people, who drowned in 2018, might be alive today had they been wearing a
lifejacket or buoyancy aid. This is one of the main findings of this year’s
Casualty Review Panel  who met earlier this year to discuss last
year’s maritime fatalities.
which includes representatives of the RYA, reviewed 22 fatalities from 2018 and
agreed that 11 lives  may have been saved if they had been
wearing a lifejacket or buoyancy aid, down on last year’s figure of 13 lives
(out of 27 fatalities).
In the 12
years that the Panel has been meeting, is has recorded that 200 lives may have
been saved by wearing a lifejacket or buoyancy aid.
majority of incidents in 2018 involved commercial fishermen (including
accidents at fish farms) and anglers, many of which happened in Scottish Sea
Panel’s overriding advice was to wear a lifejacket or buoyancy aid appropriate
to your activity which is proven to greatly improve your chances of surviving. The Panel also recommended that people consider the following
additional safety measures dependant of their activity:
Carrying a VHF DSC radio and
knowing how to use it to contact the Coastguard or other vessels
- Carrying a PLB or EPIRB  will help rescuers to locate you and
even if you’re unconscious the alarm will be raised.
Downloading the RYA SafeTrx app on your phone and using it
in an emergency could make all the difference.
- Wearing appropriate clothing and
carrying the right safety equipment for your sport, particularly rock anglers
and sport fishermen wading in slippery rivers.
- Making sure your equipment is properly
fitted, for example wearing a lifejacket that is correctly sized with a crotch
strap attached. This
follows a case where a yachtsman died because he was wearing a lifejacket that
was not properly fitted, had ridden up and did not keep his head above water.
Advisor Andrew Norton said: “The findings of this year’s Casualty Review Panel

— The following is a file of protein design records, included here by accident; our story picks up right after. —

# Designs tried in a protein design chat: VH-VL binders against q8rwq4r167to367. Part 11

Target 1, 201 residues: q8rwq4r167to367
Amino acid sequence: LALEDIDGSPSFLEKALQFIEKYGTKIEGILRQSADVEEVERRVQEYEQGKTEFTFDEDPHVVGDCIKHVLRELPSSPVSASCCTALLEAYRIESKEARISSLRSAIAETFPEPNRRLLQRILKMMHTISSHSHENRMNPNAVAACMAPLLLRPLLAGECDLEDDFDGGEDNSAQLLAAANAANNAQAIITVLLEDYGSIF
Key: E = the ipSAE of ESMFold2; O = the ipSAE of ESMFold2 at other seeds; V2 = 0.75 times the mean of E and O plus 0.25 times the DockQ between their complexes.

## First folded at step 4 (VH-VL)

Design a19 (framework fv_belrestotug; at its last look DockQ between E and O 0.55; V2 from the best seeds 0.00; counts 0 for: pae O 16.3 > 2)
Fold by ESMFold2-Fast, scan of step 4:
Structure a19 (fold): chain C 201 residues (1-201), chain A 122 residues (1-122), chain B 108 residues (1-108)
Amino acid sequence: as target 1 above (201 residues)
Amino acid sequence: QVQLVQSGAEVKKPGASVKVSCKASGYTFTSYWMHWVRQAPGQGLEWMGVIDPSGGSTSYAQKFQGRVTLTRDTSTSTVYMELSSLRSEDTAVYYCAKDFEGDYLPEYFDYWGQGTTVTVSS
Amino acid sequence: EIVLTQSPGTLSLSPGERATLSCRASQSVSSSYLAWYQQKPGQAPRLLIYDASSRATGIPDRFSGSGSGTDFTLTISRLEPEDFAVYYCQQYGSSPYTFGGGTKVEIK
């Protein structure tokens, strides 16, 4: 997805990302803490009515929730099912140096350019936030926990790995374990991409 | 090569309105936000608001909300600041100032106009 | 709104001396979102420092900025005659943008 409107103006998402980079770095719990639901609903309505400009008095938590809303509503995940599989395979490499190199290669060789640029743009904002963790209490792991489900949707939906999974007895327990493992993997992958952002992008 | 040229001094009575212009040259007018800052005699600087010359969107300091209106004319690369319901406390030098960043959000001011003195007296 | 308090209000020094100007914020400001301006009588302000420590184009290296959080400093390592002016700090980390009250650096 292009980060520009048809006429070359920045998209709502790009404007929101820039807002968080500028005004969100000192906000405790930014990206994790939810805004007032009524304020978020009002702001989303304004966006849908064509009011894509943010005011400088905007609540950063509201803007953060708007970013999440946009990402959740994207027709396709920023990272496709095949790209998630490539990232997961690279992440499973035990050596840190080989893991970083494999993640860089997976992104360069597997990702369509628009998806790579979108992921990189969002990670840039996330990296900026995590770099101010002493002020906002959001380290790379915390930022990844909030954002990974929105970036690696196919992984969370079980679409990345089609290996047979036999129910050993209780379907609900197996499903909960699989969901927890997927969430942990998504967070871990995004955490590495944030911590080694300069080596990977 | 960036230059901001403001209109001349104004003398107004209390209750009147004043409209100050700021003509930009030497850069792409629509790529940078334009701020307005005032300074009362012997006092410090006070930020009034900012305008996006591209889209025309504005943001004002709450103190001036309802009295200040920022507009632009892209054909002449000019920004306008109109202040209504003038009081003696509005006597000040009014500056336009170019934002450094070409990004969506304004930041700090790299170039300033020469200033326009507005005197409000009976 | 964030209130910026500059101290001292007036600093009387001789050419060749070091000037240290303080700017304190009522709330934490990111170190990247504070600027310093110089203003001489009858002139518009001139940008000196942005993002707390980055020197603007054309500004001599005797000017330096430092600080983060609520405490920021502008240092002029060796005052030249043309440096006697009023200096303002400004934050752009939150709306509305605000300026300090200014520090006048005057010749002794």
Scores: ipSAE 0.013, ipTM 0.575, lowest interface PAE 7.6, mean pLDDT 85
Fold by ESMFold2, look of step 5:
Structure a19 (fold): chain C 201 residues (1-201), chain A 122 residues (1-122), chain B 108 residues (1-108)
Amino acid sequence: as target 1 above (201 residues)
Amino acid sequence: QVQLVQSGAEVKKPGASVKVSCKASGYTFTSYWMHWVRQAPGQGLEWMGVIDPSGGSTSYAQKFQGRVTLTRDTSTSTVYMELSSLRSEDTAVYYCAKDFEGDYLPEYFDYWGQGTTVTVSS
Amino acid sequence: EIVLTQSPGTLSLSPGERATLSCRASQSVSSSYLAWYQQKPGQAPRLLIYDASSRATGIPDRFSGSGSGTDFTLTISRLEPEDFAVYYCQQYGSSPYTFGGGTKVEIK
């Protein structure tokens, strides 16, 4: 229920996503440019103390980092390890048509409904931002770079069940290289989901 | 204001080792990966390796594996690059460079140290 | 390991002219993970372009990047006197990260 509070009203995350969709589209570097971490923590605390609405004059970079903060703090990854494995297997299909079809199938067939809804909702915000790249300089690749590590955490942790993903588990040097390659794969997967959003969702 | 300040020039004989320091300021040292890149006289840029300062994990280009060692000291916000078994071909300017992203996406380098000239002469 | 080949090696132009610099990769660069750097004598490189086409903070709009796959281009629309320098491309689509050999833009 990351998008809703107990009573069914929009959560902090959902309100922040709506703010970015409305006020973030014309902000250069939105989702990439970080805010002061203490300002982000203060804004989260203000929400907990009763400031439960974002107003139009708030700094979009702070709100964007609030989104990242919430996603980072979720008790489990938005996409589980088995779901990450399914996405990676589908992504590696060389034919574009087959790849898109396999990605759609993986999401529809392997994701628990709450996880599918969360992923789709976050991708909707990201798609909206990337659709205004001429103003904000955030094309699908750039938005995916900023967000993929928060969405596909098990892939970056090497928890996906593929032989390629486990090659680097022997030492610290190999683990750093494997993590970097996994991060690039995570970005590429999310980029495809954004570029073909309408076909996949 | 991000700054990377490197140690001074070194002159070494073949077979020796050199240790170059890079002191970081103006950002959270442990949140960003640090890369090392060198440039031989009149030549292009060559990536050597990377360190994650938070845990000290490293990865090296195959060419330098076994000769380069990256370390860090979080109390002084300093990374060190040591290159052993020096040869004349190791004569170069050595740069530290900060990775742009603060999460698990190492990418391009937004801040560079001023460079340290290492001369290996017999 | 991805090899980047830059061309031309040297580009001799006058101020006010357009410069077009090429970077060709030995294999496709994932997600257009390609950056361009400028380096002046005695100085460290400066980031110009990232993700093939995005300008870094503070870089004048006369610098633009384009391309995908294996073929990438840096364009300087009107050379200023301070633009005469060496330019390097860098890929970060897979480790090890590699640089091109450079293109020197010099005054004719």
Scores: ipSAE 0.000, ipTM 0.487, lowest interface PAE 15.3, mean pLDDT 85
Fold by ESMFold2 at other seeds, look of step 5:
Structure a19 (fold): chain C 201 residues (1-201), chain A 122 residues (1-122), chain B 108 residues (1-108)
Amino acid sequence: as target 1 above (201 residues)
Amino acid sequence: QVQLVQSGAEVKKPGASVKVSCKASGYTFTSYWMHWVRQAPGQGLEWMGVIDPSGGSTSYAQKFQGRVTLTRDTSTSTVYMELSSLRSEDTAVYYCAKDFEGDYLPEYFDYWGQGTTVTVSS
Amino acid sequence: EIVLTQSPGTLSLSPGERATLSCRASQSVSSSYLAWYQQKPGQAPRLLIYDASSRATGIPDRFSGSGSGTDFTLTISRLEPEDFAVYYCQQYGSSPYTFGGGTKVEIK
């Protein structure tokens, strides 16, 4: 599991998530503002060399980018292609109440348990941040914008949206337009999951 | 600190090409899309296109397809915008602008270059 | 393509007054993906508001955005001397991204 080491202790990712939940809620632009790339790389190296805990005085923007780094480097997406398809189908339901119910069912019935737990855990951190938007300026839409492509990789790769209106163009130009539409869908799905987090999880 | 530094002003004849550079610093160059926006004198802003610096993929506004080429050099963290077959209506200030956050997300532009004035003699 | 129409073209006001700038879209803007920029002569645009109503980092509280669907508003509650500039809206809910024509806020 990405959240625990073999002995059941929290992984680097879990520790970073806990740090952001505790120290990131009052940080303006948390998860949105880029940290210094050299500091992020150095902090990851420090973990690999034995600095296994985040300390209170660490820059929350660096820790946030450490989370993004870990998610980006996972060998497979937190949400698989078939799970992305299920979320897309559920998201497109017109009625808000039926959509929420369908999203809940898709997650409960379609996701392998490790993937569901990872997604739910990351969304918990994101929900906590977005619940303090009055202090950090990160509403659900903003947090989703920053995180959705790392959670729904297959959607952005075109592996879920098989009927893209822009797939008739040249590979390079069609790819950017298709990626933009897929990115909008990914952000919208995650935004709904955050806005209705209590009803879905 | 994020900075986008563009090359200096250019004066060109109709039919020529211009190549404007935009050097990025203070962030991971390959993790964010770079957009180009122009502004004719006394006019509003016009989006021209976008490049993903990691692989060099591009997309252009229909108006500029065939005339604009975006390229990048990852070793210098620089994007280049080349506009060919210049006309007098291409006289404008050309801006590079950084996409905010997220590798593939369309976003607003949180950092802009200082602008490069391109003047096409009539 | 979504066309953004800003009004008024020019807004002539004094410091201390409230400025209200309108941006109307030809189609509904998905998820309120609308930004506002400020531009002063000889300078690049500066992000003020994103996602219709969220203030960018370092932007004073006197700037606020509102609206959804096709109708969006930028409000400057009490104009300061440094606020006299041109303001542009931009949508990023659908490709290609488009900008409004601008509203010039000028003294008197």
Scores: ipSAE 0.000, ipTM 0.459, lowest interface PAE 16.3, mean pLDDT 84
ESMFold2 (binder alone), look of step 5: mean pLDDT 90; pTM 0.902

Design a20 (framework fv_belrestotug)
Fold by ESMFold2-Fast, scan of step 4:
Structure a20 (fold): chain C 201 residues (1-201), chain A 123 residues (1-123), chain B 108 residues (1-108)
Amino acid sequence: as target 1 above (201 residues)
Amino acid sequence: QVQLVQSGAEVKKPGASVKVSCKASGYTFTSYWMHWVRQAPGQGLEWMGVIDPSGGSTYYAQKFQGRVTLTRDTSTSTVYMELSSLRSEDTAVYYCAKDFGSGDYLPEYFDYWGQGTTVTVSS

highlight the importance of wearing a lifejacket or buoyancy aid when on or
near the water. The RYA recommends that you wear a lifejacket or buoyancy aid unless you are sure you don't need to.
base this decision on factors such as weather conditions, the type of activity
you are doing and your level of experience. If you are a beginner or still
relatively inexperienced, making these judgements is often not that easy, so if
this is the case, wear one at all times.”
is focusing on important safety issues such as lifejacket wear this year.
Tomorrow (Wednesday 3 July) as part of this, Nusrat Ghani MP will be meeting
with other ministers and the fishing industry to talk about fishing vessel
safety, as well as visiting an RYA Recognised Training Centre to learn about
sailing programmes for young people.
RYA Safe Boating for
information on lifejackets, buoyancy aids and other important safety matters.
 The Casualty Review Panel
comprises representatives from: Angling Trust, RNLI, Royal Yachting
Association, Marine Accident Investigation Branch, Maritime and Coastguard
Agency, National Water Safety Forum, British Canoe Union, the lifejacket
industry, Scottish Fishermen’s Federation and University of Portsmouth. The
panel uses data supplied from Coastguard and MAIB databases and therefore
covers mostly coastal incidents. Other inland fatal angling incidents, where a
lifejacket might have saved a life may have occurred during 2018 but these are
not included for this exercise.
 These figures refers to those
people who probably or possibly could have been saved had they been wearing a
lifejacket or buoyancy aid. Where it would have been appropriate for a person
to be wearing buoyancy, this was recorded.
 Personal Location Beacon or
Emergency Position Indicating Radio Beacon